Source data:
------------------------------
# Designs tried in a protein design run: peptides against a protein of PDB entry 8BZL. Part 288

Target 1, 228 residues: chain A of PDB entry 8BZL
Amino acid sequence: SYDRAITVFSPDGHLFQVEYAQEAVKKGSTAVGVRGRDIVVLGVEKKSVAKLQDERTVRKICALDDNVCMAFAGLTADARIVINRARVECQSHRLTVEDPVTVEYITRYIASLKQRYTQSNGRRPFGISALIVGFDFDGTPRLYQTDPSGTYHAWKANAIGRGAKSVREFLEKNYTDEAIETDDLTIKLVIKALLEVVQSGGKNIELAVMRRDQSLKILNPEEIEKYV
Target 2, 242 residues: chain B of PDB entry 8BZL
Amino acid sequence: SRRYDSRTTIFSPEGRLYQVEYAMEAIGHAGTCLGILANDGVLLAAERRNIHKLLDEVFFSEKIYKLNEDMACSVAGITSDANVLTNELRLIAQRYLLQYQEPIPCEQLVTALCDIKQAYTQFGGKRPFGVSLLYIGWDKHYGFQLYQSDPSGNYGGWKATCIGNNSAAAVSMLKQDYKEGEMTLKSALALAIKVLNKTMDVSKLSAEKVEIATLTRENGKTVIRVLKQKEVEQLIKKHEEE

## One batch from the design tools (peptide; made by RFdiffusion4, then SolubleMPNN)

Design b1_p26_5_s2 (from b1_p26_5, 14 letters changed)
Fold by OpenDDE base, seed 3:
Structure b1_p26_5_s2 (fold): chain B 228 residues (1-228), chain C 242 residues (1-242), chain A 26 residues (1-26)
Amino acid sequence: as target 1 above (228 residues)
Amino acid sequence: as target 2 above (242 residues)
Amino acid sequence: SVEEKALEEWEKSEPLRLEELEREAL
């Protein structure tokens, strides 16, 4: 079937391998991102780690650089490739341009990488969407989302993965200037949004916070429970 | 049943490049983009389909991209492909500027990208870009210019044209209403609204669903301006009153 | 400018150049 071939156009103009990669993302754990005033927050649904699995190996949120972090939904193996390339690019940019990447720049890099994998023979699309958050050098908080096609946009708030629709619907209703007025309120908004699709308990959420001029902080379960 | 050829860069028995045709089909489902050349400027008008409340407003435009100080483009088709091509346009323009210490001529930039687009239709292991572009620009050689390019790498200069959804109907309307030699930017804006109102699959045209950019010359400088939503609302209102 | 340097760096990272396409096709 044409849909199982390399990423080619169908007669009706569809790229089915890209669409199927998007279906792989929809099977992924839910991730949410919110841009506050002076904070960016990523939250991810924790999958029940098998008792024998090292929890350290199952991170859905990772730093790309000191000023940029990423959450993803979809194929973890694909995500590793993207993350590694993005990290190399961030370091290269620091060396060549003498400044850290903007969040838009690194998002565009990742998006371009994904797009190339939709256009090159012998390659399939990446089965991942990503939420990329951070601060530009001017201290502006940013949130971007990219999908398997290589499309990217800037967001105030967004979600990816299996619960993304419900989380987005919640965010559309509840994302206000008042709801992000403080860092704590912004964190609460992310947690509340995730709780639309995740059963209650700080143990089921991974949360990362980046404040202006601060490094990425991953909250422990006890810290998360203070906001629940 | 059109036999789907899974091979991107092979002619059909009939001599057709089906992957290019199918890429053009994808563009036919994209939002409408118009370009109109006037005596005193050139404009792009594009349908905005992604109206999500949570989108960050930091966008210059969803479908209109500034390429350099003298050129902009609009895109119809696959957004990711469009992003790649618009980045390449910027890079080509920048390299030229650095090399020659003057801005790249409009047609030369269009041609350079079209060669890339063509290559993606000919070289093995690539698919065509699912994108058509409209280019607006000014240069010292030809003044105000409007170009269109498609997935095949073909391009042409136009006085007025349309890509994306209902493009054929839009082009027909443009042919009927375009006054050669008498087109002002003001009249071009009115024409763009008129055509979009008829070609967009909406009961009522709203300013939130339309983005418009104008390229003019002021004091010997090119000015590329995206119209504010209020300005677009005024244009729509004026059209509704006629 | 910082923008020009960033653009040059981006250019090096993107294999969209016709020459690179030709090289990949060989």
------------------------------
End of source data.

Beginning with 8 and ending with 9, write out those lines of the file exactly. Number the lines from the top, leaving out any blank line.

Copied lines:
Fold by OpenDDE base, seed 3:
Structure b1_p26_5_s2 (fold): chain B 228 residues (1-228), chain C 242 residues (1-242), chain A 26 residues (1-26)